Earlier I posted a question about free will. By the time I got around to checking my stackexchange account, my question had been migrated to Law SE, put on hold there, and now I can’t even comment.

I chose Psychology & Neuroscience SE for my question because I thought I would get the best answer here. I almost submitted the question to Law SE, then considered Philosophy SE, but I eventually decided that Psychology would have the right people to answer my question because it requires someone who has denied free will and actually thought about the implications.

I don’t mind to edit some of the terms and add sources, but I would like to know if the question can be moved back to Psychology so I can edit it accordingly. Thanks!

1 Answer 1


Your question is one that borders several disciplines, and those questions may take a while to find their home. In this case I migrated as the question is:

What justice and legislative system reforms have been proposed that account for the absence of free will?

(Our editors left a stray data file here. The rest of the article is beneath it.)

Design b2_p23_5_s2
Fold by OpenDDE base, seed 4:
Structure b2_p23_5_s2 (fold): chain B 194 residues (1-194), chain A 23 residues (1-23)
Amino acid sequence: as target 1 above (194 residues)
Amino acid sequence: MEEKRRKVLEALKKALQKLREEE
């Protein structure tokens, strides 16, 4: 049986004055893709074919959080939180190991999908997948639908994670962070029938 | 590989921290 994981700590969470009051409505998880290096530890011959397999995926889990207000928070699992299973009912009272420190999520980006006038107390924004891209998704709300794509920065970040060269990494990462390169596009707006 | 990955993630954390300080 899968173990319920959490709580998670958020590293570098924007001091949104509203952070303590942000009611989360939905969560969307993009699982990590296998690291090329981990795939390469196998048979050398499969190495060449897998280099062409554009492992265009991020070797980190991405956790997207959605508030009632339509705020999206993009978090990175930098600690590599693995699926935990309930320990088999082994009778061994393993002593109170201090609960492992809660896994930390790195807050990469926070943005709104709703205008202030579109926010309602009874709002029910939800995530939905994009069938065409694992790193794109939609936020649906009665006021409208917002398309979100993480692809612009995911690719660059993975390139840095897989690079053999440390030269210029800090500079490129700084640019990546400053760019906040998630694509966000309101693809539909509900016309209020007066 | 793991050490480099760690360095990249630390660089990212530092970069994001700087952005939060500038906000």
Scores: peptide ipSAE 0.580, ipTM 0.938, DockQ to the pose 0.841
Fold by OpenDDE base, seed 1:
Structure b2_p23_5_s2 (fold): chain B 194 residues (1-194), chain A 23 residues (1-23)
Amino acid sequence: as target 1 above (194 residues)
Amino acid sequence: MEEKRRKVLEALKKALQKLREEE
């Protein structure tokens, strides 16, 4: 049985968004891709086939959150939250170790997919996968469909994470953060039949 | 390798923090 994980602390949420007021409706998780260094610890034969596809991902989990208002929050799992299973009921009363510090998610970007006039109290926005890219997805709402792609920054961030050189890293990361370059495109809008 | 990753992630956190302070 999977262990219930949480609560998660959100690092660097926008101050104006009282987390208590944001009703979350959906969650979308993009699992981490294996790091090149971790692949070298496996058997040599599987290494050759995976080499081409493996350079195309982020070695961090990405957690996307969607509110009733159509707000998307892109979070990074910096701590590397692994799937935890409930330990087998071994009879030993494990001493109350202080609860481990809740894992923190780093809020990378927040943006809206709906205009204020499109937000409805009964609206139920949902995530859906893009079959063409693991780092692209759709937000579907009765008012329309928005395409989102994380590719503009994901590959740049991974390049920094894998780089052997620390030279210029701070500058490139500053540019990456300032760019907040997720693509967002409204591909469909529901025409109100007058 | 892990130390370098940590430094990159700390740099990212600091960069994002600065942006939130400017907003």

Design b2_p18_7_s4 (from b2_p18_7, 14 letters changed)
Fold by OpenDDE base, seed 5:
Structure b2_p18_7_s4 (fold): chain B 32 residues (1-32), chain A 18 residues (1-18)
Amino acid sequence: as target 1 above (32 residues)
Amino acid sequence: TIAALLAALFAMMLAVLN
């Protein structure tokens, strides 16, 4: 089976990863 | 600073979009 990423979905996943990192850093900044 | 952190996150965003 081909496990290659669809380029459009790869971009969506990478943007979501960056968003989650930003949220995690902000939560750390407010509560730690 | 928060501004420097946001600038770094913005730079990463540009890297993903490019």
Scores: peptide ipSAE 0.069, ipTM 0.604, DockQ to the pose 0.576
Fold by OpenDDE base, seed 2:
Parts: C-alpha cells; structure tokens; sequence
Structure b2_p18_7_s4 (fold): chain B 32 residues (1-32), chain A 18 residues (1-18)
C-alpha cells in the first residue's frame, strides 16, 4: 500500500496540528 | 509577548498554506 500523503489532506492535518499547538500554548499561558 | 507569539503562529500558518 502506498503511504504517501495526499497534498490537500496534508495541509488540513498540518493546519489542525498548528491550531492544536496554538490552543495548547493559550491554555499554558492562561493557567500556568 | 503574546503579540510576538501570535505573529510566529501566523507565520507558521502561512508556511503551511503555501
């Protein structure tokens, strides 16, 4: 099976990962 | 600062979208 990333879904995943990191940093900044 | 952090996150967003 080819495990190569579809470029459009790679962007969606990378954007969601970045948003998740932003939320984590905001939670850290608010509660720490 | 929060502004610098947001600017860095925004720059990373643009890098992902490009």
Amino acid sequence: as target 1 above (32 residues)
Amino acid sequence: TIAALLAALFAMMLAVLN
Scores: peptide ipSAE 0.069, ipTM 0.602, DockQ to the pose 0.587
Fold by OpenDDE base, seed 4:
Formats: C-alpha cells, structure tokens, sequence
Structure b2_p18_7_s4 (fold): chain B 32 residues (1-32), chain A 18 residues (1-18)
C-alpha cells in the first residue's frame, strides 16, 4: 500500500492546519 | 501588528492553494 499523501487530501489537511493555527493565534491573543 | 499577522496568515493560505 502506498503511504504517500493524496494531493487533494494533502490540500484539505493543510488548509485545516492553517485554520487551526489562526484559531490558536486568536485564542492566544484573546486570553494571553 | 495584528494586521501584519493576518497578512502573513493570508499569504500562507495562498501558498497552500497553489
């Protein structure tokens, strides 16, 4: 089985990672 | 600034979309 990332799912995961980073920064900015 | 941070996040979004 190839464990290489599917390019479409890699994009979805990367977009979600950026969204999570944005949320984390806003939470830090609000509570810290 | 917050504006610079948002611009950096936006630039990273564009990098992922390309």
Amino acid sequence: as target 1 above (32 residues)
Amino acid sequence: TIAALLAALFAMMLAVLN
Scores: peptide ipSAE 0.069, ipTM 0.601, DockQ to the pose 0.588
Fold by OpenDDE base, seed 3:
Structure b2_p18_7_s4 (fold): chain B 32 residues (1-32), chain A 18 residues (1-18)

So your asking about matters of law, and afaik you are looking for an answer like: 'These reforms have been put in place: A)... B)...'

If your question was, e.g.., 'What are the reasons and underlying data that have led to the idea of an absence of free will in criminals?', that would've been better on-topic here.

I have transferred it now for a second time to politics, in answer to the suggestions made over at Law. If bounced over at Politics, I would propose go to Philosophy, but personally I don't think it's a philosophical question.

It has been accepted over at Politics.

  • Thanks for the explanation. I’ll wait and see how it plays out at Politics SE. I thought Psychology SE would be a good place, because if I’m not mistaken, don’t psychologists evaluate “insanity” cases and then offer treatment options? So I’m really asking what treatment options have been considered if every criminal/lawbreaker is “insane/mentally challenged”? I know treatment for addicts, rather than useless punishment, has been proposed- and that seems like a psychology subject.
    – Cannabijoy
    Sep 20, 2018 at 8:05
  • @anonymouswho - I understand where you're coming from. Let us see what happens next over at Politics and otherwise we'll leave it here I guess. I'm just pretty sure your question won't be answered here - we're pretty much a scientific site and we like references and sorts. This question is different imo. Further, the question scope is pretty broad, as it may, and likely will differ from country to country. Where should one start to answer this question?
    – AliceD Mod
    Sep 20, 2018 at 8:12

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